Alumni Spotlight: Christiana Johns (JOURN '11)

Christiana Johns, an alumna from the graduate Journalism program here in the College of Communication, has been making an end run to success in the field of sports media relations. After graduation, she found employment in New Orleans with the Sun Belt Conference. Alongside her work with Sun Belt, Johns has spent time working in the press boxes at both the BCS National Championship held at the Superdome and the Sugar Bowl.

For this Alumni Spotlight, Johns shares memories of her experience here at DePaul, while also offering students valuable advice for working in media relations.

How did you find your way toward the work you're doing in athletics media and press relations?

By chance. I came to Chicago to explore my options and to gain experience wherever possible, so when I had the opportunity to work with the United States Olympic Committee, I jumped on it. I was invited to Vancouver along with six other DePaul graduate students to work with the USOC during the 2010 Winter Olympics, and I loved all of the behind the scenes work to make sports events happen and promote them through the media. The experience led me to working in college athletics.

What professional insight did you gain from working on the Winter Olympic crew?

We worked with the USOC staff for three weeks helping write feature stories, acquiring quotes, editing copy and managing the online press box and breaking news feed on Twitter. Just being there and networking, seeing how these large sporting events work and what goes into them was a priceless experience.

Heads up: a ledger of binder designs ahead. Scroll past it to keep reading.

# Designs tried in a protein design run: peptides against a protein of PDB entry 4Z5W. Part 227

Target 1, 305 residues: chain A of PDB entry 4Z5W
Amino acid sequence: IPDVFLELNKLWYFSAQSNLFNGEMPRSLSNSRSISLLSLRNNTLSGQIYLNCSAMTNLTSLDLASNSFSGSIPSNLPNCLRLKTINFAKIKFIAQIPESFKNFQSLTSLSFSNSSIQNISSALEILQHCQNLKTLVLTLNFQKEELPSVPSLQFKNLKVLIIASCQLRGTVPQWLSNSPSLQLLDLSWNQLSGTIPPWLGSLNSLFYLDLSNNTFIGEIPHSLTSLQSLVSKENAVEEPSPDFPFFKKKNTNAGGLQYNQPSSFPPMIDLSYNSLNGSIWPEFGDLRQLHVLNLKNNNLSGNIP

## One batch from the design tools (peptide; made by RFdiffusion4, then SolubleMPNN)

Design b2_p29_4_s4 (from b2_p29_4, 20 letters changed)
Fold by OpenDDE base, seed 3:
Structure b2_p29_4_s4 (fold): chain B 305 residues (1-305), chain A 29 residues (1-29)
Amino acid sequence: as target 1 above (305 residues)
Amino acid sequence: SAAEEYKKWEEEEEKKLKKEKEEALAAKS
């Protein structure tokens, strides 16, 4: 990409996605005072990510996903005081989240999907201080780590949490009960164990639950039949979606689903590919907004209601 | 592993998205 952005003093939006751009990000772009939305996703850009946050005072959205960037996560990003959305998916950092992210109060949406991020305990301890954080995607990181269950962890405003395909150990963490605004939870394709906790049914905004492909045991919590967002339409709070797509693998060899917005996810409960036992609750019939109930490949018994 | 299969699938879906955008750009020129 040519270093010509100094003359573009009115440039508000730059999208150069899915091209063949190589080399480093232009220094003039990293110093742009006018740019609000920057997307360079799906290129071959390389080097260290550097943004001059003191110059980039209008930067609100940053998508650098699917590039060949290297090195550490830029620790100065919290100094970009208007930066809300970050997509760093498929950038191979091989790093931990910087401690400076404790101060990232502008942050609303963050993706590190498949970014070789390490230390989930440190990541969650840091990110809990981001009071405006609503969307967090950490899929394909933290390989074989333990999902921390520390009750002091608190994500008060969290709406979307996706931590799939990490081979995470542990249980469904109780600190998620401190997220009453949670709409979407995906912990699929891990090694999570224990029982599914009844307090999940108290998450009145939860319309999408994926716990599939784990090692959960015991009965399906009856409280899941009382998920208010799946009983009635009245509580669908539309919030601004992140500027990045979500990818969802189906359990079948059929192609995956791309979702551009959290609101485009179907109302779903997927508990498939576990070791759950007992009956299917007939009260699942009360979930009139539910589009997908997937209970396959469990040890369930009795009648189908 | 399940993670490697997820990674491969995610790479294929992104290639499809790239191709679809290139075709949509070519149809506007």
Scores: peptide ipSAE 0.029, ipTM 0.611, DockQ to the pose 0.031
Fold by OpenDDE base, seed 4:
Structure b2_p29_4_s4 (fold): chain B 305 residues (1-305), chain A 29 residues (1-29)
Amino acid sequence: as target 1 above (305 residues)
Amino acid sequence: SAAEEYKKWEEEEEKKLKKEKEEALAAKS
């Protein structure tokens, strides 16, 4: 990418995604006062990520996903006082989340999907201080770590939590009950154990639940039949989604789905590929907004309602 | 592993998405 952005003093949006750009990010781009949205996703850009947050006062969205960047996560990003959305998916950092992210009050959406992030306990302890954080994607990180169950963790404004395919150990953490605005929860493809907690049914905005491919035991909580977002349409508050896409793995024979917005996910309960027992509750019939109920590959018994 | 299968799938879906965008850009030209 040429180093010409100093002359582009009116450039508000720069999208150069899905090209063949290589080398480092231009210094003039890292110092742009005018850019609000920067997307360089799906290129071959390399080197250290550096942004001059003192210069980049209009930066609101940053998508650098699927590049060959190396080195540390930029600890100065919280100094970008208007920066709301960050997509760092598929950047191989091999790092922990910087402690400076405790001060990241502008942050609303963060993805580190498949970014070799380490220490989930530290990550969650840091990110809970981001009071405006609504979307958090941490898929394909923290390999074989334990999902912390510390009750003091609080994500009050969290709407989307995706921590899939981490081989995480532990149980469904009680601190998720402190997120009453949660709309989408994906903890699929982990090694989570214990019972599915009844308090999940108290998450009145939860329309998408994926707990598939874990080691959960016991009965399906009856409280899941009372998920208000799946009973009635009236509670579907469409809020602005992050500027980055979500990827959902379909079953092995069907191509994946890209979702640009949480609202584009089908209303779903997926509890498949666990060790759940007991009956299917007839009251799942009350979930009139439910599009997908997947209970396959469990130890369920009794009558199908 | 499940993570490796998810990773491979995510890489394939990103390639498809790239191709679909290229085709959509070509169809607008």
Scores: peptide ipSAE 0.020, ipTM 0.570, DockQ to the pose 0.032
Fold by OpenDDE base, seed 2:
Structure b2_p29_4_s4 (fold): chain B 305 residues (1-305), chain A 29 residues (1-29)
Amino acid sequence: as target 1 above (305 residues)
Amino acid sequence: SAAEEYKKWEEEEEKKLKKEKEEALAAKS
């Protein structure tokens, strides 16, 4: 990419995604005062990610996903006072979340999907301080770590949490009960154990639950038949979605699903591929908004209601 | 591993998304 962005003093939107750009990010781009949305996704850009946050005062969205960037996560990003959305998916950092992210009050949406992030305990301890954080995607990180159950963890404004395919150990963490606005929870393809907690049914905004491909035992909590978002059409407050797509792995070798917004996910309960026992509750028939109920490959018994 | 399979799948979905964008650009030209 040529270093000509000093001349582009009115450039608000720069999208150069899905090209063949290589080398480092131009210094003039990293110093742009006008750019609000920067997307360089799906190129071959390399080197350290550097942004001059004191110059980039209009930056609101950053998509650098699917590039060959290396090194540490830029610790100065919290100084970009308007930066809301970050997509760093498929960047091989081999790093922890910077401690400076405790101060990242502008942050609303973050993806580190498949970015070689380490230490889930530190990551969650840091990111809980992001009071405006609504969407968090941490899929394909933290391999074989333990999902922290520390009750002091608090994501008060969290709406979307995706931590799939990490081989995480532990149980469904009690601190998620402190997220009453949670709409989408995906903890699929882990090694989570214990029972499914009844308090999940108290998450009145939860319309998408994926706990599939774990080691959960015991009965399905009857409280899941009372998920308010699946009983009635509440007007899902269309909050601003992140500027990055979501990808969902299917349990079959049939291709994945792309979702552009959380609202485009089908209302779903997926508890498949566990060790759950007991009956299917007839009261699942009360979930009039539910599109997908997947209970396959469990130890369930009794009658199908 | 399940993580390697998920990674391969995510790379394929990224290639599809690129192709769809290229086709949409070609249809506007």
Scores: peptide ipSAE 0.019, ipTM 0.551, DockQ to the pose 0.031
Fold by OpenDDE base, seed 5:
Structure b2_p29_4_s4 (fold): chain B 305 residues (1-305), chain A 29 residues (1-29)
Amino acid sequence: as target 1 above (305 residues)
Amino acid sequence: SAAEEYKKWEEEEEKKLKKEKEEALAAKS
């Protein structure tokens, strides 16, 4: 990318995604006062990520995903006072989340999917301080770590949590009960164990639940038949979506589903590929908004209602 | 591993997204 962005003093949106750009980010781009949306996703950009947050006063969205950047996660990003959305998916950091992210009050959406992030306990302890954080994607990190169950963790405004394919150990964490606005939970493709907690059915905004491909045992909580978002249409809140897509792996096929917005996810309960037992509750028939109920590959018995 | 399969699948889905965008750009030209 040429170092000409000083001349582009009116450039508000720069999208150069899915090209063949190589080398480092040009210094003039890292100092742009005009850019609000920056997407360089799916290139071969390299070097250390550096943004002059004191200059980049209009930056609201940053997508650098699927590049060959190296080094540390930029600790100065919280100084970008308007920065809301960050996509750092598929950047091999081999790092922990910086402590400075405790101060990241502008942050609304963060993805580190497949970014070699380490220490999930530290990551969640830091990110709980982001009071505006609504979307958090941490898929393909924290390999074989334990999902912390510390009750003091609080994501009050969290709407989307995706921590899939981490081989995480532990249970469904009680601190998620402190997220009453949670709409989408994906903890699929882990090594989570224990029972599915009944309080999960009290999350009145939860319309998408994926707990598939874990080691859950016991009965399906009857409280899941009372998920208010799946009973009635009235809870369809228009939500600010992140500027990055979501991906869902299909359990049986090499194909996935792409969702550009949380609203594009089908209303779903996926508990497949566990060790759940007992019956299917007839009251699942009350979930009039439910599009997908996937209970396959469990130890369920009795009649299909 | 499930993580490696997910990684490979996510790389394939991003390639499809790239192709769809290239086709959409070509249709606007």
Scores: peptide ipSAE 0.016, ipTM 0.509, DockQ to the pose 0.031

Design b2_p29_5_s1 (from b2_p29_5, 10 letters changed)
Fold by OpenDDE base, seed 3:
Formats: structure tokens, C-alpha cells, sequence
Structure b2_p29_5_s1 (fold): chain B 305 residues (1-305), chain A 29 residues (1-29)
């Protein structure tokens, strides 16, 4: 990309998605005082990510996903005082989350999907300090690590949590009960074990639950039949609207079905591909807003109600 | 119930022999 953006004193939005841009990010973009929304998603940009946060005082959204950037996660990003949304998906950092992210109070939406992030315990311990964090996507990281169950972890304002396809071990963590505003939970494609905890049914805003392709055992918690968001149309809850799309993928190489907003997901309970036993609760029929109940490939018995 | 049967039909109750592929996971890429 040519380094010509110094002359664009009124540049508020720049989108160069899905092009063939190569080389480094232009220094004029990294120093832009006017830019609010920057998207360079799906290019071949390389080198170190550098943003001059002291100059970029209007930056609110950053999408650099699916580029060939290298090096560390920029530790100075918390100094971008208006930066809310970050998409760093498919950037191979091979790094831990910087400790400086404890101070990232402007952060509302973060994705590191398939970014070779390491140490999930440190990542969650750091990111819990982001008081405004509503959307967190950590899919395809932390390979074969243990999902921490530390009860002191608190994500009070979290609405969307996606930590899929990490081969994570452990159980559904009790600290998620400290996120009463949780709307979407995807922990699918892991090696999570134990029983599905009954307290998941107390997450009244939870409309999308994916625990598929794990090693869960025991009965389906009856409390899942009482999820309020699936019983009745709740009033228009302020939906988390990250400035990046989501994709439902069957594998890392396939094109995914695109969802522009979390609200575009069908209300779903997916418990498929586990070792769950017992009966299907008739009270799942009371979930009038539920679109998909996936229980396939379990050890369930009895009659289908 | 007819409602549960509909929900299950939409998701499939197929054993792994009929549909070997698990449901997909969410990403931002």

You originally had a goal of working as a journalist. What led you from that to public relations?

More opportunities. I enjoy being a part of the event-planning process more (for example, planning conference championships).

One of the greater concerns for students on the verge of graduation is how to achieve to their professional goals. They're armed with the knowledge, practical experience and a diploma, but how does one use all these to a professional end in your experience?

Good grades and classes only take you so far. The more "real world" experience you have in communications, the better you're equipped to prepare for events, a crisis, etc. Graduate school is really what you make of it, and if you're willing to put in the work and take advantage of the opportunities presented to you, you'll be better off when it comes time for not only finding a job, but doing it well. Taking advantage of internships and making the sacrifices to get as much experience as you can will make you better off in the long run. I can't stress enough how important it is to take advantage of every opportunity you can.